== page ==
Electrodesiccation and Curettage for Skin Cancer

If you've been diagnosed with a skin cancer, your physician may have presented you with various treatment options, such as skin cancer excision, Mohs micrographic surgery, cryotherapy, and electrodesiccation and curettage (abbreviated as ED&C, EDC or ED+C). 

For certain types of skin cancers, the electrodesiccation and curettage may be selected. Electrodesiccation and curettage are a procedure performed in the office setting by dermatologists and other physicians for treatment of pre-cancers and skin cancers. The procedure consists of scraping and "burning" away from the unwanted growth.

This procedure is often used for thin, well-defined cancers which are also relatively small in diameter, as well as pre-cancers. Common diagnoses that this procedure is used for including superficial basal cell carcinomas, actinic keratosis and squamous cell carcinomas in situ. This procedure also does not involve the placement of sutures, or stitches, and may be more appropriate for those individuals for which stitches are not optimal.

Dermatologist examining patient for signs of skin cancer Female dermatologist (30s) examining male patient's skin with dermascope, carefully looking at a mole for signs of skin cancer.
kali9 / Getty Images

What to Expect 

Your surgeon will use an anesthetic to numb the area. This should be the only time you feel pain. Most commonly, lidocaine with or without epinephrine is injected directly into the skin. Let your surgeon know if you have ever had a bad reaction to numbing medication.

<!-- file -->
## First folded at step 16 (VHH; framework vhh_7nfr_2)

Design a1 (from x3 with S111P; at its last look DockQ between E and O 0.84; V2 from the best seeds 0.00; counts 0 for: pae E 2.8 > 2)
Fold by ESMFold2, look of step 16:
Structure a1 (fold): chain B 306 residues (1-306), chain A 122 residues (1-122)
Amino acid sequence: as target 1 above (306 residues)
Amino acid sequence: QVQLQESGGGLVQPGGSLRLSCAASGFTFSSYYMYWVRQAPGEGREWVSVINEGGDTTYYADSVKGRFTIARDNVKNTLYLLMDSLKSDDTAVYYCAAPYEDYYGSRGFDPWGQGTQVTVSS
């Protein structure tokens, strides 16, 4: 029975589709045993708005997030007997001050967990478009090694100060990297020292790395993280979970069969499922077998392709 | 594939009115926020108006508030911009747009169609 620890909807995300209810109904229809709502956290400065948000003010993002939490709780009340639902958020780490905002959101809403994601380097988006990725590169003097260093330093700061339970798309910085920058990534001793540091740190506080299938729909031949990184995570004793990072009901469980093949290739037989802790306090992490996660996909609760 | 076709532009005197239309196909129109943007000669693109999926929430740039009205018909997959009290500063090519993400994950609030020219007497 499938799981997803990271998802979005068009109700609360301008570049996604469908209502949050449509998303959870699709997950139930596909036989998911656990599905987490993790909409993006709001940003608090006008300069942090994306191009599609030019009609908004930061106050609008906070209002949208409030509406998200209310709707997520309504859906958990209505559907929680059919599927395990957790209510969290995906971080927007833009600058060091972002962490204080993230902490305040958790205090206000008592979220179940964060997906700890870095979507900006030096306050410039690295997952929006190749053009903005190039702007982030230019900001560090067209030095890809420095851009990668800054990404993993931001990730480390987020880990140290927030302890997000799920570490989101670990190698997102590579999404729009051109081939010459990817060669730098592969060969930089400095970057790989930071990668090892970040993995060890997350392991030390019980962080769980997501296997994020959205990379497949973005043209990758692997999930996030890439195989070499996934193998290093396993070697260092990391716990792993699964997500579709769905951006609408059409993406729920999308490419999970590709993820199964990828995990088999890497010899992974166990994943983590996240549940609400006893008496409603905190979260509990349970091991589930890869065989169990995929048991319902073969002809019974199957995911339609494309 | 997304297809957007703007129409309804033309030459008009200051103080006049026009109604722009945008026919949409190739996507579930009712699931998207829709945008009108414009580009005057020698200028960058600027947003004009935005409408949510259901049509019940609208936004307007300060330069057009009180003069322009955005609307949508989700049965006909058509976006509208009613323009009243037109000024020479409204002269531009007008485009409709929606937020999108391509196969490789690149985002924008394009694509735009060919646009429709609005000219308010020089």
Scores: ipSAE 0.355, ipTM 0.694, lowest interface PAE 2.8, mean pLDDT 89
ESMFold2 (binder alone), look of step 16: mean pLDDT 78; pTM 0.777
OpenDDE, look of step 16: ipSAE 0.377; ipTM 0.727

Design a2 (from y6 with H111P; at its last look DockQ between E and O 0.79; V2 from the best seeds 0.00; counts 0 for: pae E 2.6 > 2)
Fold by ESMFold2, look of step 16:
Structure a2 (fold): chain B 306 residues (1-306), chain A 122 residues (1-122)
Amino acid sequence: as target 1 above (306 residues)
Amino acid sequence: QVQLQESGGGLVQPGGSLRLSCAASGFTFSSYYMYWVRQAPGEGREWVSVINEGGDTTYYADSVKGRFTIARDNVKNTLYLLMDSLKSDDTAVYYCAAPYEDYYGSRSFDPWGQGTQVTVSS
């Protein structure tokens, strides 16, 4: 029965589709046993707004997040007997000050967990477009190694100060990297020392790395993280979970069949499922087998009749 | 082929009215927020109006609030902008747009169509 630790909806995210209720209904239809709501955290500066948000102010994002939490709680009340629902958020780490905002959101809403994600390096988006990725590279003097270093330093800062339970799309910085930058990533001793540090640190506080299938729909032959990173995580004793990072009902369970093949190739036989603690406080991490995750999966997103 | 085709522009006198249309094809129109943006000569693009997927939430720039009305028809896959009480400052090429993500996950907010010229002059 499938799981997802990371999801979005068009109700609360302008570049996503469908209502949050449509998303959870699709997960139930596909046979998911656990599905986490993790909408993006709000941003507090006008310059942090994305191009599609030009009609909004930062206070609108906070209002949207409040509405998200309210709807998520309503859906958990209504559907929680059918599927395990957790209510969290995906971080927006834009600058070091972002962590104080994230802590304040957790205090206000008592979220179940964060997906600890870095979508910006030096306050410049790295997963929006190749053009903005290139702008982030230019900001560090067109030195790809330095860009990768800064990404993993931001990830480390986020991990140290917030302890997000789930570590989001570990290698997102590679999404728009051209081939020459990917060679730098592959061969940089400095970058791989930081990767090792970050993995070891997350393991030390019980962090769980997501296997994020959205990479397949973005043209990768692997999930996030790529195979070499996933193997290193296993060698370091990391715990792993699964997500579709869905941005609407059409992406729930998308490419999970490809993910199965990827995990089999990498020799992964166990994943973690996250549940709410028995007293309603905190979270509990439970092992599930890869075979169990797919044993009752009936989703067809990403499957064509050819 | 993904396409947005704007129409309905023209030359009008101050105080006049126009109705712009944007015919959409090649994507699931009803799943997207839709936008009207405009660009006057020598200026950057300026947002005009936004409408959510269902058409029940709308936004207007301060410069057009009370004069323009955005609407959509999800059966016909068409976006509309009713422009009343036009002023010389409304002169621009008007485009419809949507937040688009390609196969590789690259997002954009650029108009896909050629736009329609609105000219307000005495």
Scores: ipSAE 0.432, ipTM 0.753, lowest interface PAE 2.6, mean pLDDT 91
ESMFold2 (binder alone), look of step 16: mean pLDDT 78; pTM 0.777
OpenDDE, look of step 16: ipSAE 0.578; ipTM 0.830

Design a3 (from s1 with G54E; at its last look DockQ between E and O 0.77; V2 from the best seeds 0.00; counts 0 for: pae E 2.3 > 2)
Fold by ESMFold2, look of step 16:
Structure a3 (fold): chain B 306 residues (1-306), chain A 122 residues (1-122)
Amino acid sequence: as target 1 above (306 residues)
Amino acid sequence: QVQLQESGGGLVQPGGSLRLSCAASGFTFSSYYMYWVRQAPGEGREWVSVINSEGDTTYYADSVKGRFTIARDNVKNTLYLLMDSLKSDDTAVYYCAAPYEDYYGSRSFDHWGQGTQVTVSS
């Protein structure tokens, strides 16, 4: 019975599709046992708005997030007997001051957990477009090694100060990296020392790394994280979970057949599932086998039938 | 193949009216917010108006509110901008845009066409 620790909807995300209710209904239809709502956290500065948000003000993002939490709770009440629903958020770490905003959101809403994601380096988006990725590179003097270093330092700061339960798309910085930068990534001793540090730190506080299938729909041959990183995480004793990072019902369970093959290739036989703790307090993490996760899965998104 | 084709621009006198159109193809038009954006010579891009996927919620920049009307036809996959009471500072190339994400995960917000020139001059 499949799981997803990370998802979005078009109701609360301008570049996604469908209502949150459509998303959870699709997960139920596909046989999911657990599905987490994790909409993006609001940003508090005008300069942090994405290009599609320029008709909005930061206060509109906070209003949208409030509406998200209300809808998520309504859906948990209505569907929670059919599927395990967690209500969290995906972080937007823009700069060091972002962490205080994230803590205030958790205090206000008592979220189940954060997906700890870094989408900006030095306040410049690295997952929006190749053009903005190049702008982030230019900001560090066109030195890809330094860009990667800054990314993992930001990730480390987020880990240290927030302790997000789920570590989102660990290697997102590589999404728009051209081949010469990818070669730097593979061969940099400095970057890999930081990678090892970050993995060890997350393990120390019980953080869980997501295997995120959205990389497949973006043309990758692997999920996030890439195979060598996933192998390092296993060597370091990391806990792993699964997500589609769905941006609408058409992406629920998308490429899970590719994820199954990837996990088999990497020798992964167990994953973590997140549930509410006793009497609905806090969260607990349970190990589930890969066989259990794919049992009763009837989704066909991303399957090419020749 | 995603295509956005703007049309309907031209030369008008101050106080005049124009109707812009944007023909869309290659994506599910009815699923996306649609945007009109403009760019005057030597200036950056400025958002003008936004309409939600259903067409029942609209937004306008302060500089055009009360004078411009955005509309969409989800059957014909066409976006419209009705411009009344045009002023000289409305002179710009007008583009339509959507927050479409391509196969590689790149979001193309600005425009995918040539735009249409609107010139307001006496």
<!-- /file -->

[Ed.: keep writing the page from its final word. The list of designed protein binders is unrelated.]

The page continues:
What to Tell Your Surgeon Before the Procedure

Tell your physician if you have any implanted electrical devices. Additionally, let your physician know if you have a bleeding disorder and what medications you are taking.

How Long It Takes

The actual procedure does not take much time—usually less than an hour. However, take into account the time it takes to check-in and to get you positioned and prepped for the procedure.

How the Electrodesiccation and Curettage Procedure Is Performed

First, your surgeon will use a sharp curette to scrape the tumor. There is a textural difference between cancer and the normal skin which helps guide your surgeon in terms of the extent of scraping. Next, a device with a needle-like metal tip is used to dry out the tissue using an electric current, in a procedure called electrodesiccation.

How to Take Care of Your Wound

After the procedure, you will have a depressed wound. The wound is often covered with an ointment and covered with a bandage which will stay in place for 24-48 hours depending on your surgeon’s recommendation. You will be able to shower and perform the wound bandaging as demonstrated to you at your visit.

The Possibility of Pain Afterward

The area may be sore since your skin cancer was scraped and “burned” away. Most patients either do not need to take analgesic (pain relief) medication or achieve adequate pain relief from over the counter acetaminophen (Tylenol ®).

When to Call Your Surgeon 

If you develop excessive pain, bleeding that will not stop, spreading redness, drainage of pus, fevers, chills or other concerning symptoms, call your surgeon as you may need to be evaluated in person. Luckily, rates of infection and bleeding after the electrodesiccation and curettage are lower than after a skin cancer excision.

After your wound heals and a scar forms, let your physician know if you start developing skin changes around the area. Skin cancers can return even after this procedure. Regardless, you should continue regular skin exams with your physician as surveillance for skin cancer.

5 Sources
Verywell Health uses only high-quality sources, including peer-reviewed studies, to support the facts within our articles. Read our editorial process to learn more about how we fact-check and keep our content accurate, reliable, and trustworthy.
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By Susan J. Huang, MD
Susan Huang, MD, FAAD, is a board-certified dermatologist practicing at Sutter Health. She is also an instructor at Harvard Medical School.